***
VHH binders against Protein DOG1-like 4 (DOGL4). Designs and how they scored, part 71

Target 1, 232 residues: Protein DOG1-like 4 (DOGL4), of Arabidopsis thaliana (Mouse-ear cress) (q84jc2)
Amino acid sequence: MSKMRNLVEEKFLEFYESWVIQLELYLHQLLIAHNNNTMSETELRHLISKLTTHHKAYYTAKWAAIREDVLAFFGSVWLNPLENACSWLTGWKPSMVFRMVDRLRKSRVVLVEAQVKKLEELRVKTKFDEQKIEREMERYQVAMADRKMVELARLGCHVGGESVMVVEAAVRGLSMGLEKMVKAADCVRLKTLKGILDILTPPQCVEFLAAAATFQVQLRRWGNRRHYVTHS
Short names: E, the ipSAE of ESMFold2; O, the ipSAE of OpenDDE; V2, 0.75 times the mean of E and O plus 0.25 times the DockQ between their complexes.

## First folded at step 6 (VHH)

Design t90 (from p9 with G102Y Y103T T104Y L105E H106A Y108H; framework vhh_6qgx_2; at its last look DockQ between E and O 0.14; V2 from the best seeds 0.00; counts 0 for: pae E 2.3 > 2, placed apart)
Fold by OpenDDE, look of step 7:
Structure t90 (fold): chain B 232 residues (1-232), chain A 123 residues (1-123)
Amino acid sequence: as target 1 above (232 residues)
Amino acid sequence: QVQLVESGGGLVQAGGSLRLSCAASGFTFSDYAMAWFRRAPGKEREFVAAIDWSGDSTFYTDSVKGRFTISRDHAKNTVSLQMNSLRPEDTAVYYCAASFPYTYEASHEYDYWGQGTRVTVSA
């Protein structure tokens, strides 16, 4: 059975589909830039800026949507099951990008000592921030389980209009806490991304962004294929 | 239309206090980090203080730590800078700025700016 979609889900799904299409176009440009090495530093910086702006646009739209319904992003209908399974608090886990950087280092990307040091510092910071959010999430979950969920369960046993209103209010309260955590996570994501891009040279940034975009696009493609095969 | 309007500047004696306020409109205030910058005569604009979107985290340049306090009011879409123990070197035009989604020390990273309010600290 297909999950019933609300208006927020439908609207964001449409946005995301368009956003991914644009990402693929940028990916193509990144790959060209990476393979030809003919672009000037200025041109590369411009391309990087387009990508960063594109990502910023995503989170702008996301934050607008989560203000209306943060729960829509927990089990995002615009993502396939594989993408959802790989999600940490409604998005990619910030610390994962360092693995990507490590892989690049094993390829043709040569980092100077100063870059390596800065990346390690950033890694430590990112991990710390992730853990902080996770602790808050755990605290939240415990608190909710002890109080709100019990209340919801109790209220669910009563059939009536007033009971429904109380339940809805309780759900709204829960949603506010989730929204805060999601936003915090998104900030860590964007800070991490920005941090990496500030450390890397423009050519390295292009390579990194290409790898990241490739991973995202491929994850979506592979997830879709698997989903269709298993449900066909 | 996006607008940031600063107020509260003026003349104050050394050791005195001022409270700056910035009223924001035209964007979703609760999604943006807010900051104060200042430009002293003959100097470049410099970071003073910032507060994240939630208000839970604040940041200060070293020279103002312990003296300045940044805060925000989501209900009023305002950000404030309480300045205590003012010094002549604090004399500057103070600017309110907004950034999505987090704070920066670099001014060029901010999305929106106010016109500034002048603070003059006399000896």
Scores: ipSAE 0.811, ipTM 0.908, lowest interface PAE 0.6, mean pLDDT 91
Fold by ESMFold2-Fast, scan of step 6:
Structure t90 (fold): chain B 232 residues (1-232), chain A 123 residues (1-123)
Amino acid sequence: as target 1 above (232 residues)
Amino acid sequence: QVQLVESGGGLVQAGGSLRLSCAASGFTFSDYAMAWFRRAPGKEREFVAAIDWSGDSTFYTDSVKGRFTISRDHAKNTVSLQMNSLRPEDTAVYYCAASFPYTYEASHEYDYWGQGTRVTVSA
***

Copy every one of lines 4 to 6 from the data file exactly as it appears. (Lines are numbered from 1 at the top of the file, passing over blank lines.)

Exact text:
Short names: E, the ipSAE of ESMFold2; O, the ipSAE of OpenDDE; V2, 0.75 times the mean of E and O plus 0.25 times the DockQ between their complexes.

## First folded at step 6 (VHH)

Design t90 (from p9 with G102Y Y103T T104Y L105E H106A Y108H; framework vhh_6qgx_2; at its last look DockQ between E and O 0.14; V2 from the best seeds 0.00; counts 0 for: pae E 2.3 > 2, placed apart)